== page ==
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Pendennis Cup Day 2: Unfurled unleashes her true potential and Firebrand sizzles

'A wonderful day, beautiful weather, Falmouth at its best,' was how Firebrand owner Ed Dubois described Wednesday’s racing in the Pendennis Cup. No rain, occasional glimpses of sunshine and a predominantly south-westerly force three to four resulted in smiling faces all round in Falmouth yesterday evening.

The start of the race was delayed after the wind shifted during the countdown process. 'It was a lot lighter at first and further left than the forecast so we went into a short postponement to let it settle a little bit,' says race officer Peter Craig. But the race soon got underway with Class 2’s staggered starts and a one and a half mile beat towards the Manacles.

This was followed by two long downwind legs during which Mariette, which had started first, 'got stuck in a light patch off St Anthony’s while the rest of the boats followed a line of pressure down,' says Tim Tregear, Pendennis Shipyard’s Palma manager who was sailing on board the Herreshoff schooner. A four mile (mostly port tack) beat followed, and then two tight reaches to the finish.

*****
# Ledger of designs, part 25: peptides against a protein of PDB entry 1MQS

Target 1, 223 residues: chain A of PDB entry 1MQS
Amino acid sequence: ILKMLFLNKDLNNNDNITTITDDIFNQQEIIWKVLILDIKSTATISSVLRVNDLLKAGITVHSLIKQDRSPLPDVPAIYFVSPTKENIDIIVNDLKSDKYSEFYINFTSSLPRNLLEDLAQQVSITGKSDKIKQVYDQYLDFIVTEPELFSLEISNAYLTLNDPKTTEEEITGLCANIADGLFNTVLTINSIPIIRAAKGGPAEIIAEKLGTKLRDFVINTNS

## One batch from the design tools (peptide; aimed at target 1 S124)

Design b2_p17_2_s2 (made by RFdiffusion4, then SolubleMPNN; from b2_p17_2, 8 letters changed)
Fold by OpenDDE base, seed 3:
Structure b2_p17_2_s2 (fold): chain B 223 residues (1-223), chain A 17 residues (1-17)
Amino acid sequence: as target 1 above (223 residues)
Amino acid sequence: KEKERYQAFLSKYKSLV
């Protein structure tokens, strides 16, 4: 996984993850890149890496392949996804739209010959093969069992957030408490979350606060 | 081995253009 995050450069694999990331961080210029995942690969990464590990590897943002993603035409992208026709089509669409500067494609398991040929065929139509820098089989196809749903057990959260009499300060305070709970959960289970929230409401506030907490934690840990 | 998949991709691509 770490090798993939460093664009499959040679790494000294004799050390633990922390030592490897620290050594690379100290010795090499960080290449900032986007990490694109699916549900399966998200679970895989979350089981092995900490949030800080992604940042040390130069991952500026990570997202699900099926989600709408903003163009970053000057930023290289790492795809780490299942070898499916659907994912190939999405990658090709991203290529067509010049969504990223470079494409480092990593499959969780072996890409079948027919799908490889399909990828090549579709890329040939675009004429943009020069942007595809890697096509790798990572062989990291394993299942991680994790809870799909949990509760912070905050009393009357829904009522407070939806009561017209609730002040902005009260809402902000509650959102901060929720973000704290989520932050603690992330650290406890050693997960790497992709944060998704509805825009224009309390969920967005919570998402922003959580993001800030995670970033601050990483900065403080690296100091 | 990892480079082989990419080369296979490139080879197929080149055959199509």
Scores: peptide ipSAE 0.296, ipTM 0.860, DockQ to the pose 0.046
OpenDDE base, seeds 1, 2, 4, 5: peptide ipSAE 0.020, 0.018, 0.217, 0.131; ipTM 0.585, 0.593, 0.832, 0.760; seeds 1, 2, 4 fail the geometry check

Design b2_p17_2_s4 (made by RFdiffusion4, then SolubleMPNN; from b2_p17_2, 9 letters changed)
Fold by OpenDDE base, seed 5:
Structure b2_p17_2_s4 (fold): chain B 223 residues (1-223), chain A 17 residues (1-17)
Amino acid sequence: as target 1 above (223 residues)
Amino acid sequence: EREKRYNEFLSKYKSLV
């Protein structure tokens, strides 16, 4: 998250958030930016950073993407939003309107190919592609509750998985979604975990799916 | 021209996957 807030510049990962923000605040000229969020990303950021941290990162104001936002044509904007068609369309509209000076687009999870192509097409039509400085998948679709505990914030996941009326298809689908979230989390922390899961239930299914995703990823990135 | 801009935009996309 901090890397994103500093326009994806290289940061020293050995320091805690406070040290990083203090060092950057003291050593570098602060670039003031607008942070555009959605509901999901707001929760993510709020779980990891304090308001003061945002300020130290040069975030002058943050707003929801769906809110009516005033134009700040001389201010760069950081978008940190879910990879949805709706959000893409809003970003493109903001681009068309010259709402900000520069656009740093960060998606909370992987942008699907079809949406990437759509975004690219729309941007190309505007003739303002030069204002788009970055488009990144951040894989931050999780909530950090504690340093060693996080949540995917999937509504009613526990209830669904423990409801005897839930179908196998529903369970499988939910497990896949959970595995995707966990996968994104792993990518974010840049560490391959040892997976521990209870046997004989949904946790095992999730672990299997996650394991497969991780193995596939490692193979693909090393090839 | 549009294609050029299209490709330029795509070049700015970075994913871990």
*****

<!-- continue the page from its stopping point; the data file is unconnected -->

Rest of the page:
For the second day running, Unfurled got line honours but this time she was far enough ahead to win on corrected time as well. 'Unfurled sailed a phenomenal race,' adds Tregear, 'she was blistering'. Once again Adela was second over the line and on handicap, although just 26 seconds separated her corrected time from Mariette’s in fourth, with the Bill Lee-designed 21 metre sloop Breakaway between them in third.

Class 3 was set a course which allowed more opportunities to fly spinnakers than in Tuesday’s race. On board Firebrand we went one better getting line honours just ahead of Tomahawk, and also winning on corrected time with *Mikado *second.

'This is a disparate group of boats,' says Craig, 'and we’re looking to give them a variety over the four days so that it’s not the type of courses which are laid that determines who wins the regatta. We were trying to get a little a little more upwind and a little more dead downwind today.'

Racing will resume tomorrow after today’s lay day.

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